Doing an interview is like doing a conference with a client: you need to command confidence and respect.
We’re looking for intellectual ability, enthusiasm for and experience of our areas of law, interpersonal skills, the ability to work with people from all sorts of backgrounds, a capacity for hard work and the ability to juggle different tasks at the same time. As a barrister, juggling different cases and keeping clients and solicitors happy at the same time is a large part of the role. We understand that candidates won’t have done that, but if you have been captain of the rugby team, or been involved in student politics, or held down a part-time job at the same time as achieving a 2.1 at university, that shows you can do more than just go to university and come out with a degree.
What really stands out on a pupillage application?
There is not one specific thing that stands out – it’s the style and the advocacy with which the application is written. Your pupillage application is your first piece of advocacy to us and we want to be drawn into it, to find it persuasive and to be convinced by your argument that you are certainly worth an interview and are a strong candidate for pupillage.
Sometimes our strongest applications come from candidates who have the confidence to say less rather than more and who summarise collectively their mini-pupillages rather than tell us about each one individually. One idea is to tell us about your most relevant mini-pupillages (ie the ones relating to our practice) in more detail and then summarise the others.
What would stand out on an application for the wrong reasons?
It stands out for the wrong reasons when someone is apologetic for their experience or their lack of experience rather than looking for the strength in it. Some people are apologetic that they worked in a fast-food restaurant while they were studying and therefore didn’t have time to get involved in other activities, but working in a fast-food restaurant requires all sorts of skills: working in a team, managing your time, and communicating with people who might have different attitudes to you. Working those shifts while at university shows real strength.
Mini-pupillages in the relevant area of practice are impressive. We’re also impressed by people who have gone out of their way to get experience of the skill sets that we need – for example, those who have done work for the Free Representation Unit, the National Centre for Domestic Violence or any other pro bono charities. That shows commitment and enthusiasm.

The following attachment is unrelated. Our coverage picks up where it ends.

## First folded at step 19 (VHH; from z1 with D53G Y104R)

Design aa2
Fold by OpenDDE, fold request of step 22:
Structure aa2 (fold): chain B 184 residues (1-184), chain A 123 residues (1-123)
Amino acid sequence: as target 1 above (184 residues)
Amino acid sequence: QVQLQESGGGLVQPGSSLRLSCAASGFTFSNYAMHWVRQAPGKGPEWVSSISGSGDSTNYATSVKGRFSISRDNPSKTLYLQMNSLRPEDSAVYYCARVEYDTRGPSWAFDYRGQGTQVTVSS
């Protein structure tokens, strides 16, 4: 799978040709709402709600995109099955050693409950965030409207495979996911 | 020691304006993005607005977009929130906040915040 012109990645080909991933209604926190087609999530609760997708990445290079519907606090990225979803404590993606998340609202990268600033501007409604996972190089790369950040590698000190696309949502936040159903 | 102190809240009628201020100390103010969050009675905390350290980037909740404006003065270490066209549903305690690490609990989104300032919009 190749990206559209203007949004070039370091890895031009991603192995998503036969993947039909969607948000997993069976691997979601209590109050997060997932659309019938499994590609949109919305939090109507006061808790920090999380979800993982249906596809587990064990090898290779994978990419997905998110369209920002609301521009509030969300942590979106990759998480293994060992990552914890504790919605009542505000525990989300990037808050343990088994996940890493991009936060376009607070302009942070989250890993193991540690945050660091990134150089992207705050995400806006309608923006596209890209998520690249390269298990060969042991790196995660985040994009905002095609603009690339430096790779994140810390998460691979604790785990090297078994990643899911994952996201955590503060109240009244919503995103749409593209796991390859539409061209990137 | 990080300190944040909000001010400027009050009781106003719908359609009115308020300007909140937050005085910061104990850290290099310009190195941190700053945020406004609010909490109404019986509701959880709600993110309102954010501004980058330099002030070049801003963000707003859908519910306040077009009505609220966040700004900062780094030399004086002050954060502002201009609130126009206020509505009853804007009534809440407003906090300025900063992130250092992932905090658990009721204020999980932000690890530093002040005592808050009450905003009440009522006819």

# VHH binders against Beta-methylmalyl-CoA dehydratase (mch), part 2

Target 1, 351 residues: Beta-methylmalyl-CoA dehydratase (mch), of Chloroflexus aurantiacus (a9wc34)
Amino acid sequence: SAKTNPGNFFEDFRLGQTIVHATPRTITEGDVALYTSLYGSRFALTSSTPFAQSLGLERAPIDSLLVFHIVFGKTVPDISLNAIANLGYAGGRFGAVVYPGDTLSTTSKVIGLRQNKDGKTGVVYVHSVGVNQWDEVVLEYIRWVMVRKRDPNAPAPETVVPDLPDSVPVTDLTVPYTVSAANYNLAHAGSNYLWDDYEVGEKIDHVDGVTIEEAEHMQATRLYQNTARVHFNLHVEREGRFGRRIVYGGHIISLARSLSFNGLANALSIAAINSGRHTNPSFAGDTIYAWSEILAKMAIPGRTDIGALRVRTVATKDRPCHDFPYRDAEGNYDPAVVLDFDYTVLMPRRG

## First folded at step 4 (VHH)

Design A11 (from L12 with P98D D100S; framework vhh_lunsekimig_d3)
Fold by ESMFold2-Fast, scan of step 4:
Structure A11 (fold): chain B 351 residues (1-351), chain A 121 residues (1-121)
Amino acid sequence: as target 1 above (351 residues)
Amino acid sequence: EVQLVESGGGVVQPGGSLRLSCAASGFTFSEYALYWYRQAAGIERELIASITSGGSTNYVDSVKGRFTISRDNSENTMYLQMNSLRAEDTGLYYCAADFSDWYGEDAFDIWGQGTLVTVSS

Do you run assessed or unassessed mini-pupillages?
Our mini-pupillages are informally assessed. We run around 40 per year. Mini-pupils usually shadow five different barristers throughout the week and hopefully get to witness five different cases.
We keep an informal record of the mini-pupil: we make notes on how committed they seem, whether they ask interesting questions at appropriate times, and whether they’ve shown an enthusiasm for our kind of work. If they then apply for pupillage we view this report alongside their pupillage application form. By no means is it a prerequisite to have done a mini-pupillage with us before applying, but if you have done one then we take your performance throughout the week into account.
How can a mini-pupil demonstrate that they have the potential to be a barrister?
They should show good judgement when it comes to relations with solicitors, clients, other members of chambers and clerks. Don’t be silent, but don’t be too in-your-face either. It’s unlikely you will have experienced much family law practice before doing your mini-pupillage but, nevertheless, when accompanying a barrister to court, you should be able to grasp what the argument before the court is and should be able to ask one or two relevant questions about it afterwards.
We have one interview that is 30 minutes long. Four members of the pupillage committee, usually including our head of pupillage, will conduct the interviews. We ask candidates to arrive 20 minutes beforehand and we give them a legal problem to read through, which they then discuss with us as part of the interview. There are no right or wrong answers and sometimes we write our own statute so that it’s something candidates won’t have any prior knowledge of. We are interested in how you analyse the issue and how you can argue persuasively, rather than whether or not you can get to a particular answer. You also need the ability to take on board the comments of the panel and perhaps rethink what you’re saying if it becomes clear that you may be incorrect.
What happens for the rest of the interview?
We ask questions about the candidate’s CV – questions that don’t require any particular knowledge but that try to ascertain your skill set and your enthusiasm for working at the Bar. Re-read your application before you come to interview; if you’ve mentioned that you are interested in a certain case or that you wrote your dissertation on a particular thing, be prepared to talk about it because that’s the sort of thing we pick up on.
How can a candidate demonstrate their potential as an advocate in the interview?
Doing an interview is like doing a conference with a client: you need to command confidence and respect. From the moment you walk into the interview, we need to feel inspired by you, impressed by you and at ease with you. We want to see your personality, and we really enjoy interviewing our strongest candidates.